Stay safe from wild animal encounters this summer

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Stay safe from wild animal encounters this summer

Kaden Smart, Section Editor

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With Summer just around the corner, many teenagers are excited to get out and do some hiking with friends, but a recent bear attack involving a Utah teen in Montana may scare some people away from enjoying the outdoors.

 

“I love hiking. It’s a great way to get into nature, exercise, and relax,” says Tyler Bradford, a junior at RHS. While hiking is one of the most popular activities in Utah, it has its risks as well.

 

Wildlife officials in Montana say that a Utah teen survived a bear attack in Montana with minor injuries. They state that the bear came up from behind the teen and pinned him on the ground. Luckily the teen had bear spray and was able to spray the bear with it. Because the teen is a minor, no name or further information has been given out.

 

While bear attacks are somewhat rare, they are still incredibly dangerous creatures. The teens choice to bring bear spray may have saved his life.

 

So what can you do this summer to stay safe and vigilant while hiking or camping in the woods this summer?

 

According to the Utah Division of Wildlife Resources, hiking in groups may be the best way to thwart a bear attack. Other things you can do include making lots of noise to scare them away and keeping food and coolers up in trees, away from camp where bears won’t be able to reach them as easily. They also recommend packing bear spray if these fail to deter bears.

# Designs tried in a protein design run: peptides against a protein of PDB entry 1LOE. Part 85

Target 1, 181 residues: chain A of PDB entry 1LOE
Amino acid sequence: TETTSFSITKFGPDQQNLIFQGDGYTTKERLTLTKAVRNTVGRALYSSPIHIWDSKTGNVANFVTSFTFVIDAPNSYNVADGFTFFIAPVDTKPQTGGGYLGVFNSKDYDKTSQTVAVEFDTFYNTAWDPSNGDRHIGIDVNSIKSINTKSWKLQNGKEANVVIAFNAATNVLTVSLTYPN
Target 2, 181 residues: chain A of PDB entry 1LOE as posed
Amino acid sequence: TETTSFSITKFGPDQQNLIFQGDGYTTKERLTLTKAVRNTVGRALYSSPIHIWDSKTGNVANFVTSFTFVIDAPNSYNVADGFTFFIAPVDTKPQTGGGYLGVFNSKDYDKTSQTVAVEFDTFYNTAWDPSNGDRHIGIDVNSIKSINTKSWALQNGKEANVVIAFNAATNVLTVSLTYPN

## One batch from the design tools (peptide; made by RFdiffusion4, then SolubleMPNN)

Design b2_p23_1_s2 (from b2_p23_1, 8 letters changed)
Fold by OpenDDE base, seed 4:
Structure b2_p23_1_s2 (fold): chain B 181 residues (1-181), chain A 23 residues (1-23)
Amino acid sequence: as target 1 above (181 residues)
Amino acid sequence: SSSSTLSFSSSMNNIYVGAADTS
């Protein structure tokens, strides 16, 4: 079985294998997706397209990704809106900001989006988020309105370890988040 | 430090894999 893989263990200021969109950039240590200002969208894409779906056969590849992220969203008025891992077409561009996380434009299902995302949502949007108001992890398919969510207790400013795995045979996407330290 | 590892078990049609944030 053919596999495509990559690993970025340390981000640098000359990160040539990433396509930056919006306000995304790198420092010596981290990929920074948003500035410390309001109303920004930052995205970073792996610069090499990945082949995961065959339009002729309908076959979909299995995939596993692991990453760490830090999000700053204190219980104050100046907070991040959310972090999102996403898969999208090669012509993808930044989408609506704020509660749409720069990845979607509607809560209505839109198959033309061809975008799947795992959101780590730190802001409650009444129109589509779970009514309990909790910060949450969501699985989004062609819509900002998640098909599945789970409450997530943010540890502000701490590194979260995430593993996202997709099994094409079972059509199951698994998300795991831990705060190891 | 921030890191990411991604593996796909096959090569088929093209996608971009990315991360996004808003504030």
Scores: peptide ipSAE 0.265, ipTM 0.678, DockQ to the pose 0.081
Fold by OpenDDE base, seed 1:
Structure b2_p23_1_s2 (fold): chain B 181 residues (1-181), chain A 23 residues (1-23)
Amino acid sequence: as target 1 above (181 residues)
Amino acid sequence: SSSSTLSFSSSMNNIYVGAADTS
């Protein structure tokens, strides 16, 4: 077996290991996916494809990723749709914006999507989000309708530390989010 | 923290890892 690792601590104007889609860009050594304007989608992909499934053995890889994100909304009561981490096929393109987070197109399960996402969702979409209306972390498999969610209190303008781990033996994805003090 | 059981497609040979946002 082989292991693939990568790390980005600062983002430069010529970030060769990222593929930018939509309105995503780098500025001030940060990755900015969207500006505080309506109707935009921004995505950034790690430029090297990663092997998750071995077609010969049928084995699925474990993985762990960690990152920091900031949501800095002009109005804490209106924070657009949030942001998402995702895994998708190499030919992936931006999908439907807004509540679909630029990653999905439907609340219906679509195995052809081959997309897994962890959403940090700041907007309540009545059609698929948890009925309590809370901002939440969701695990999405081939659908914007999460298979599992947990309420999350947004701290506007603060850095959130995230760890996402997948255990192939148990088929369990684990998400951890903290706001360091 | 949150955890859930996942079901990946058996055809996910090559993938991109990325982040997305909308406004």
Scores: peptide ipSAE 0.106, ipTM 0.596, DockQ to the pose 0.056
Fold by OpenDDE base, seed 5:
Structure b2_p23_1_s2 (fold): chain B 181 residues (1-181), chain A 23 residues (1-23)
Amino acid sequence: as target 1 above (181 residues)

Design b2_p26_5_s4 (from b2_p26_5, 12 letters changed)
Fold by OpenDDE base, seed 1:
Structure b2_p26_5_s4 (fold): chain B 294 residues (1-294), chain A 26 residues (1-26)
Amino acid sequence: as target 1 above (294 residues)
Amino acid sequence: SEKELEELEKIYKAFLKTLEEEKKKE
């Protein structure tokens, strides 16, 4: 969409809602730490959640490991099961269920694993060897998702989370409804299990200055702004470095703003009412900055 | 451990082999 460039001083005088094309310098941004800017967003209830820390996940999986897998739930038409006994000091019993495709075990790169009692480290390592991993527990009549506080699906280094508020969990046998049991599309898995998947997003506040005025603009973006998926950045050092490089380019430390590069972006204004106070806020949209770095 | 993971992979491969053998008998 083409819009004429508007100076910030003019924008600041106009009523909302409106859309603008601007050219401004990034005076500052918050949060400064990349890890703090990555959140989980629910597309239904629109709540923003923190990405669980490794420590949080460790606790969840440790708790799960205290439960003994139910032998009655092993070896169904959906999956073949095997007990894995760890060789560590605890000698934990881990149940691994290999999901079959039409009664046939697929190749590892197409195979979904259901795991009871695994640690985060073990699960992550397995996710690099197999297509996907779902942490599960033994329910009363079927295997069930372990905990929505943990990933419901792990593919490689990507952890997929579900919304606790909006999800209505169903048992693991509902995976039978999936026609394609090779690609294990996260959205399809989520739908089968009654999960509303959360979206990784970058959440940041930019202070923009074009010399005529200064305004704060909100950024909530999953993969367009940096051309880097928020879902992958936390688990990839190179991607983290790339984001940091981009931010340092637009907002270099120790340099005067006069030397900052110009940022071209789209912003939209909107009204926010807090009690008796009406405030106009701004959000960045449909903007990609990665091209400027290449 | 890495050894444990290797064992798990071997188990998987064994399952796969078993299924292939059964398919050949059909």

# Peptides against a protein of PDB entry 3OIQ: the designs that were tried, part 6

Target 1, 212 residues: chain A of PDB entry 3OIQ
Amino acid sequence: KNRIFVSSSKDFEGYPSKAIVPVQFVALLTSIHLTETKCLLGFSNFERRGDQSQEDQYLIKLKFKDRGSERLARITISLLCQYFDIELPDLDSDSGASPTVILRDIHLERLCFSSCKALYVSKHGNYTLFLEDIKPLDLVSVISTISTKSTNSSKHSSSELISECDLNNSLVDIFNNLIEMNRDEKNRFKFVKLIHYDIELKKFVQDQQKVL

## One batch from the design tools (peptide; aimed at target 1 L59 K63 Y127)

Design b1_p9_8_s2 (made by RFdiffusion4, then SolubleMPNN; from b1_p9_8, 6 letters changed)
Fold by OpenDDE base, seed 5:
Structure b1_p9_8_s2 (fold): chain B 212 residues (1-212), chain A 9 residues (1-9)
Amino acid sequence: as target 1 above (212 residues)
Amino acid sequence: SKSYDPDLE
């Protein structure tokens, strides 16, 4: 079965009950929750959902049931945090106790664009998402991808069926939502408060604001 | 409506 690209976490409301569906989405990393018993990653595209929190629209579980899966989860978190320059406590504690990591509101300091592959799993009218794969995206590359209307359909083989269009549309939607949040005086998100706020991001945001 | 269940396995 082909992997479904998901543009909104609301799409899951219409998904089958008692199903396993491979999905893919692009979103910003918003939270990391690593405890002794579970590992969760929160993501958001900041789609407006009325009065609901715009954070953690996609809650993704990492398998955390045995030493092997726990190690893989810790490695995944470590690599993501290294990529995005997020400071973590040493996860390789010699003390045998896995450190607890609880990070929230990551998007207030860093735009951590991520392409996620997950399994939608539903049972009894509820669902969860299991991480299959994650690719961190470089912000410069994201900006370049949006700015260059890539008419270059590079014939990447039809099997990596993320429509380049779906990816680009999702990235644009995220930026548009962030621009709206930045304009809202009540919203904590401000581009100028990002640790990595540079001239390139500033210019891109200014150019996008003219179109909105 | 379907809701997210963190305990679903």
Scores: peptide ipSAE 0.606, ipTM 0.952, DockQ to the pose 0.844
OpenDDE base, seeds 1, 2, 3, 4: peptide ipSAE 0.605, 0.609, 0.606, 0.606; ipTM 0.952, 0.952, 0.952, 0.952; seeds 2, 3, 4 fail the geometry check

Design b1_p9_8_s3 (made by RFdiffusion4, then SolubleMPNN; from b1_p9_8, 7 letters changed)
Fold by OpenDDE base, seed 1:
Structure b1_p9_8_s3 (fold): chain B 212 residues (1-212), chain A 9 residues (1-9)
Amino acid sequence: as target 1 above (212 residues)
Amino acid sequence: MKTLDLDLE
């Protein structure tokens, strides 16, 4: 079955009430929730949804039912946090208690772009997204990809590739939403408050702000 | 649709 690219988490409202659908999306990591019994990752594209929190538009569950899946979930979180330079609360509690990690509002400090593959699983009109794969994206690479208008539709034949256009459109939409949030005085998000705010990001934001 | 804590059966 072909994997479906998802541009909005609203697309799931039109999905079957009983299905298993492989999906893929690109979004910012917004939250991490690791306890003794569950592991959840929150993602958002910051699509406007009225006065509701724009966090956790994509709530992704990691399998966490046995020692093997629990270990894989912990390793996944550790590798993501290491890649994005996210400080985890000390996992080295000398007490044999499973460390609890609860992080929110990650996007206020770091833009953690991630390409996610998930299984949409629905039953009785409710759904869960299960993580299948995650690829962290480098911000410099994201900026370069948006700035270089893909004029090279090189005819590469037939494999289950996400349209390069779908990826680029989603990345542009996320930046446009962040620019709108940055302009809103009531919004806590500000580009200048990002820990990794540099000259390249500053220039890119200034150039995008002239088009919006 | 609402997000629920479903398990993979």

If you see a bear, The Utah DNR says to stand your ground and look big. They also say if the bear attacks, don’t run. Fight back using anything at your disposal.

 

Another more common encounter might be with a rattlesnake. The DNR says that rattlesnakes will avoid you at all costs, and that playing with one or harassing one is a bad move. They say that you should give the snake at least 5 feet of space, and to have no sudden movements, so back up slowly.

 

Rattlesnakes are protected under Utah law, so killing one is illegal. “If you leave the snake alone, it will leave you alone,” says Krissy Wilson, the native aquatic species coordinator at the Division of Wildlife Resources.

 

The last animal we will address is the cougar. One of the rarest sighted animals is still a threat. The DNR says they are solitary animals, so encountering one is rare, but if you do encounter one, do not run or it will chase you. Instead, you should make eye contact. This will threaten the cougar, and then you should look as big as you can. Open up or flap your jacket, and, again, if attacked, fight back! They warn that cougars go for the neck, so you should protect your neck before anything else.

 

While most wild animal encounters are rare, it is still important to remember how to minimize those chances, so you can stay safe this summer. More information is available on these animal encounters at the Utah Division of Wildlife Resources website.